This interview is part of an on-going serie we are conducting with UX researchers. The goal is to shed light upon this role: its diversity, practices and the people moving it forward.
Gwenael is a senior UX researcher at Deezer. He has been working in the digital industry for more than 10 years, worked on an entrepreneurship project for 2 years before specializing in user experience research in 2017.
I chatted with Gwenael about his entrepreneurship adventure, how it led him to UX, collateral insights and some of their product launches processes at Deezer.
An entrepreneurship failure led him to UX Research
Gwenael started his career in project management. He had first studied design but chose the PM role because it allowed him to grasp the larger scope he was looking for.
In 2015, he launched a startup on smartphone repair: La Smartphonerie. They acted as a marketplace linking broken phone owners and repair shops. The project ended 2 years later because of a lack of user research.
After 2 years, we realized the need we were trying to answer was not the most important one.
He analyzes that they were lacking understanding of the different steps people go through when they break their phone.
The first thing when it happens is to wonder whether you can keep using it or not.
Then, people will wonder: do I have insurance? Can I buy a new one? People who answer no to these 3 questions might be looking to repair it.
They soon understood their use case was not that common and came in last position.
I realized how important UX research was when I faced the consequence of not doing it.
Before you do research, you don’t know what you might find.
What matters is to conduct user research as often as possible.
He then started his path in UX at Orange where he joined a new business unit where they generated 600K€ of revenue in 9 months from scratch thanks to UX research which really helped spread the practice within the organization.
I establish my research practice not only on cognitive psychology skills but rather on product, digital design and project management.
He then freelanced for 2 years before joining Deezer.
Is it possible to explore all opportunities?
Too often, research projects come from top management requests.
Gwenael tries to highlight that increased value comes when you are able to change the scope of the project based on insights. That is because when you are looking for X, you might find Y. Although this Y is not useful for your initial project, it presents an opportunity for the business overall.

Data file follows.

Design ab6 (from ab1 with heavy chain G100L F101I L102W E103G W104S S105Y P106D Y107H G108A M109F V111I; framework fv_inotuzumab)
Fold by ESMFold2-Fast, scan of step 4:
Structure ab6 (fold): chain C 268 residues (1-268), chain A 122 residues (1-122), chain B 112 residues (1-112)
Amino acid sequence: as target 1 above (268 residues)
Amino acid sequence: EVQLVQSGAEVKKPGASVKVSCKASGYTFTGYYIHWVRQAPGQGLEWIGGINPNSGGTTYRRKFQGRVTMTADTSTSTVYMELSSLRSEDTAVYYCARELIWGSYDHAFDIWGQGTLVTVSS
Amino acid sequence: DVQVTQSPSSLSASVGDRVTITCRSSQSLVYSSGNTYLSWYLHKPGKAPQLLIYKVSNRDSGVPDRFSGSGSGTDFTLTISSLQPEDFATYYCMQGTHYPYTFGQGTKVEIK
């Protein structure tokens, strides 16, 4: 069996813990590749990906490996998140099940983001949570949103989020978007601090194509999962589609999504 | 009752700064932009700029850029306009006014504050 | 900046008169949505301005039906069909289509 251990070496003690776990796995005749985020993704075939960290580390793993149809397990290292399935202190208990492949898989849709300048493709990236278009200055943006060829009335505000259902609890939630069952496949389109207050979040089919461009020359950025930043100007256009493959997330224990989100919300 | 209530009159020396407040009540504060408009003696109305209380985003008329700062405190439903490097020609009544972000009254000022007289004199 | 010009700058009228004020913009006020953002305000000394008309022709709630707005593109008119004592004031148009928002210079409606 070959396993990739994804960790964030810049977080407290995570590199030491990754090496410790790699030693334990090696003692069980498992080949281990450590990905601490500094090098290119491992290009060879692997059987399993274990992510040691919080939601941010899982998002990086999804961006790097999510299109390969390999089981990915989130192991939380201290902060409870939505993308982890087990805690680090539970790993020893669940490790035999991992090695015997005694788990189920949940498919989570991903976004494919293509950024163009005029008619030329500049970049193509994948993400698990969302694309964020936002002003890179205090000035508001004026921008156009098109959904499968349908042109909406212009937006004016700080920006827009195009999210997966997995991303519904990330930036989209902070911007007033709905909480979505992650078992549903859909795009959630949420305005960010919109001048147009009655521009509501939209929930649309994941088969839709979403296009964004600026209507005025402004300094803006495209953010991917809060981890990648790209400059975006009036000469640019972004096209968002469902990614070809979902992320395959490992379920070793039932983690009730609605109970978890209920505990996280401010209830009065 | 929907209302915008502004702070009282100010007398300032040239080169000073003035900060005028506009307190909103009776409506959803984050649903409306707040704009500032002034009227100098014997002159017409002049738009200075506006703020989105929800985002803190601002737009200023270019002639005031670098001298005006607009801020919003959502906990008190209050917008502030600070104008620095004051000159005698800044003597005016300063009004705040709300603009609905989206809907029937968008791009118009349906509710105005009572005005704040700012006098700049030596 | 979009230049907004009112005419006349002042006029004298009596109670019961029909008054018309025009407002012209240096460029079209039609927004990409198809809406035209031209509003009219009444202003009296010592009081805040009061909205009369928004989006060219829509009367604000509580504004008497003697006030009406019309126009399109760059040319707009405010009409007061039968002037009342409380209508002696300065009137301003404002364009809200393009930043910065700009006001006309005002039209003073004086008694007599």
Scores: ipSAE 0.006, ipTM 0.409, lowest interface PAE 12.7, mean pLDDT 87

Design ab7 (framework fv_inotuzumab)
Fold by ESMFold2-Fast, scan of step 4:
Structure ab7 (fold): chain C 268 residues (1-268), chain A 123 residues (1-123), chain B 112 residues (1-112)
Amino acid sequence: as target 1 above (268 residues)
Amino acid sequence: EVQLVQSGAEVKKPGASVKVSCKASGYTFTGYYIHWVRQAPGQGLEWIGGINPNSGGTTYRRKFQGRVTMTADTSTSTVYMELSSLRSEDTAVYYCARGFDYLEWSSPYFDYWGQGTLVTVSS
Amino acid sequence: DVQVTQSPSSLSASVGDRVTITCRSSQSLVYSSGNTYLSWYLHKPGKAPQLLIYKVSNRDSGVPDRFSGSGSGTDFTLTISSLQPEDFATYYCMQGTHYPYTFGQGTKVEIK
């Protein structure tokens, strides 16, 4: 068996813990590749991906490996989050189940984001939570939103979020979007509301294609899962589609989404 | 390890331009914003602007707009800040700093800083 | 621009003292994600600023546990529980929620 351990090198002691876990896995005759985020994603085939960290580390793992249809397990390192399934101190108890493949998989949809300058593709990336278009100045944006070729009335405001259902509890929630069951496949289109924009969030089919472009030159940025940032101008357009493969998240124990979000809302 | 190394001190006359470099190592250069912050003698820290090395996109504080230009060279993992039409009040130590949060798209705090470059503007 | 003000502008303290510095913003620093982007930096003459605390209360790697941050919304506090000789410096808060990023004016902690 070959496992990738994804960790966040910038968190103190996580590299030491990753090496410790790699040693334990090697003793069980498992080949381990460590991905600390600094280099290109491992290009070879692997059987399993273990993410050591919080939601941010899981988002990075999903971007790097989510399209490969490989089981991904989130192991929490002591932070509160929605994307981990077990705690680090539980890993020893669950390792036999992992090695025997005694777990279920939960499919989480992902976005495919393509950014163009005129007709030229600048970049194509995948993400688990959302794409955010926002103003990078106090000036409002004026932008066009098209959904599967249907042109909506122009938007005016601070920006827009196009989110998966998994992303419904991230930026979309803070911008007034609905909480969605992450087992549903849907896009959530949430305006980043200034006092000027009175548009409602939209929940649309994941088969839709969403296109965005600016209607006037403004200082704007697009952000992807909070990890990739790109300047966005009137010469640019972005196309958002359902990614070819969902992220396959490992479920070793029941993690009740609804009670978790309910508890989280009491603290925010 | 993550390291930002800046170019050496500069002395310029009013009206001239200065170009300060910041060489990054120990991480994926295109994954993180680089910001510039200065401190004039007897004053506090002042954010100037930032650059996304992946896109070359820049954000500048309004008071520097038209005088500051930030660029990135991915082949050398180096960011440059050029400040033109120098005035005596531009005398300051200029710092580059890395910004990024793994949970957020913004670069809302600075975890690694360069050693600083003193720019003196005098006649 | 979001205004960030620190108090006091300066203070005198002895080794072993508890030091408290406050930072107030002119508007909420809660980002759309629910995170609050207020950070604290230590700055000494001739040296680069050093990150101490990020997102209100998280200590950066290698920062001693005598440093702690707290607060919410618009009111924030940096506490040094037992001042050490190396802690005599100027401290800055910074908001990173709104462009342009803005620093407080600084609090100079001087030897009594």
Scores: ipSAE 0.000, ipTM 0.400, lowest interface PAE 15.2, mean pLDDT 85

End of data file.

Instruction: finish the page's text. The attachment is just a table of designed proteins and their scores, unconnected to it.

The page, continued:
Exploring these collateral insights and directions requires a lot of resources but missing those opportunities can be a risk for the future. In some cases, it means shifting the scope of the project if a more relevant direction is discovered, even if iterations have started (resisting the sunk cost fallacy).
To go towards a more systematic exploration of user insights, Gwenael is working with his colleagues at Deezer to create a monthly workshop where they study the top recommendations extracted from recent discovery research. They create concepts from these recommendations and test them with users.
This allowed them to work on a product that was initially outside of the roadmap because they realized its value from discovery research.
Gwenael advocates for an approach where UXR brings directions rather than solely validates/invalidates hypothesis from stakeholders.
Product launches at Deezer
A recent initiative that was born from these workshops is a feature allowing to create cross-platform playlists to allow people to share music even if they don’t use the same streaming service.
Gwenael is very happy about this project because they were able to prioritize it even though it was not in the initial roadmap thanks to the insights they gathered from user research (the feature is now called Shaker and you can try it on shaker.deezer.com).
Obviously, there are also cases where they are not able to go beyond the initial brief.
But when they succeed, Gwenael guarantees that the impact can be huge. For example, over 100K groups have been created in just a few days since the release of Shaker.
Gwenael’s perspective gives us rich insights on how research is conducted at high UX maturity organizations, where it can have the power to lead product cycles rather than support and validate roadmaps.